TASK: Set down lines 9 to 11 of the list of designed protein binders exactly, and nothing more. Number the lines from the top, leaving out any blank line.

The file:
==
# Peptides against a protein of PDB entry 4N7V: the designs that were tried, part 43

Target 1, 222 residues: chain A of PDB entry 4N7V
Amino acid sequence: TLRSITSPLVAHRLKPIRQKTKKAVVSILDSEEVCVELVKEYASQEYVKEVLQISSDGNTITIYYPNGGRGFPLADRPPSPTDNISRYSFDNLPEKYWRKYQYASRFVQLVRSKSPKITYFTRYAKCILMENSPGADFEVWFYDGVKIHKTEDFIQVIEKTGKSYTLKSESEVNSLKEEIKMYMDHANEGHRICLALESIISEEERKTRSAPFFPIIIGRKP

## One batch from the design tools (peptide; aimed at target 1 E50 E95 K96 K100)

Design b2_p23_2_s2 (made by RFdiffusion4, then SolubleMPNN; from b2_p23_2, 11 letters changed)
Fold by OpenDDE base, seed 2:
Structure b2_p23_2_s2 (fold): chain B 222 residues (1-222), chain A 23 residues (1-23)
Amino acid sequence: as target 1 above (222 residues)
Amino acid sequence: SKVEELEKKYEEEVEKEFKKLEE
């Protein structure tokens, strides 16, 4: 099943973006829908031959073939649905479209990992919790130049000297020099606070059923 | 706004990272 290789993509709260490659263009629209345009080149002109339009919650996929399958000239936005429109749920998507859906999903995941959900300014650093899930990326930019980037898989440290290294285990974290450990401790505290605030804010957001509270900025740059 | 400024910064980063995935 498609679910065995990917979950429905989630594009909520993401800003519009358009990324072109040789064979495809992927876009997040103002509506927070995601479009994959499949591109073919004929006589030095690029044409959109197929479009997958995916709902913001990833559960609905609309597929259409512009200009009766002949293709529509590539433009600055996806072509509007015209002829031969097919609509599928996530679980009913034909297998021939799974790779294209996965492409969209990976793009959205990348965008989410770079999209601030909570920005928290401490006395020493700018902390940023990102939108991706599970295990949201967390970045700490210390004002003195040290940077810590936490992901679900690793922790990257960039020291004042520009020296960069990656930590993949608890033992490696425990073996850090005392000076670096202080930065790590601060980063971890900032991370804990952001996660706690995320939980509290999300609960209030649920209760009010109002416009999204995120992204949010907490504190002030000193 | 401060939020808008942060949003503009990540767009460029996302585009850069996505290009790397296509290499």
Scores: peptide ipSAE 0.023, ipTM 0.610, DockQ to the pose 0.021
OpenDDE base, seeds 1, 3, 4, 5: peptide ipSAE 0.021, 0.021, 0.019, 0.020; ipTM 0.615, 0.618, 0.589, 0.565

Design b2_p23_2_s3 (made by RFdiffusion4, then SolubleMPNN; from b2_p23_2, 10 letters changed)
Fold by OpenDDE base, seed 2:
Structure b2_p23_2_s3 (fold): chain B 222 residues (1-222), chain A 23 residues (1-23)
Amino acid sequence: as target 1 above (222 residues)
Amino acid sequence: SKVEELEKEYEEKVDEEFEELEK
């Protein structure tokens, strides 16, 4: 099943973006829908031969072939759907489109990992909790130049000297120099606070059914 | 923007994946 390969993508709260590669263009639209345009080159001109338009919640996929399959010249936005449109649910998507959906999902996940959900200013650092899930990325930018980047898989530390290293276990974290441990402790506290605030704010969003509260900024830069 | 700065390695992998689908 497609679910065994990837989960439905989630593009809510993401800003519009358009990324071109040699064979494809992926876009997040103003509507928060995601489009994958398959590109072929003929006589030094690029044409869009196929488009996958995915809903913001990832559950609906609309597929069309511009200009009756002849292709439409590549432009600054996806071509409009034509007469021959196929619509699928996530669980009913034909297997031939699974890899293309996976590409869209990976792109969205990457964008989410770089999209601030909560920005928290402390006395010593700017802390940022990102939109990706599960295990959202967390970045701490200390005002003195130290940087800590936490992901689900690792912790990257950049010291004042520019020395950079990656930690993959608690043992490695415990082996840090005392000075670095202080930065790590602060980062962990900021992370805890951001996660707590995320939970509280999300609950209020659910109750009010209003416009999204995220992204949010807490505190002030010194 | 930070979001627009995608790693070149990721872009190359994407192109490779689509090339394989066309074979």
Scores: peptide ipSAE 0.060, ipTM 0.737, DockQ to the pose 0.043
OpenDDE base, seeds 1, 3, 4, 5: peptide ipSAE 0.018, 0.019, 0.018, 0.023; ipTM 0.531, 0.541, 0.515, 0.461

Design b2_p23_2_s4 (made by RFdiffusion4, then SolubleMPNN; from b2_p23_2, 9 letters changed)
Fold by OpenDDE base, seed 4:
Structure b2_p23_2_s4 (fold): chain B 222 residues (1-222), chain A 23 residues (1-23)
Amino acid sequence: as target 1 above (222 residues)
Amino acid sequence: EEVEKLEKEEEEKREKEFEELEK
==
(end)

Amino acid sequence: SKVEELEKKYEEEVEKEFKKLEE
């Protein structure tokens, strides 16, 4: 099943973006829908031959073939649905479209990992919790130049000297020099606070059923 | 706004990272 290789993509709260490659263009629209345009080149002109339009919650996929399958000239936005429109749920998507859906999903995941959900300014650093899930990326930019980037898989440290290294285990974290450990401790505290605030804010957001509270900025740059 | 400024910064980063995935 498609679910065995990917979950429905989630594009909520993401800003519009358009990324072109040789064979495809992927876009997040103002509506927070995601479009994959499949591109073919004929006589030095690029044409959109197929479009997958995916709902913001990833559960609905609309597929259409512009200009009766002949293709529509590539433009600055996806072509509007015209002829031969097919609509599928996530679980009913034909297998021939799974790779294209996965492409969209990976793009959205990348965008989410770079999209601030909570920005928290401490006395020493700018902390940023990102939108991706599970295990949201967390970045700490210390004002003195040290940077810590936490992901679900690793922790990257960039020291004042520009020296960069990656930590993949608890033992490696425990073996850090005392000076670096202080930065790590601060980063971890900032991370804990952001996660706690995320939980509290999300609960209030649920209760009010109002416009999204995120992204949010907490504190002030000193 | 401060939020808008942060949003503009990540767009460029996302585009850069996505290009790397296509290499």
Scores: peptide ipSAE 0.023, ipTM 0.610, DockQ to the pose 0.021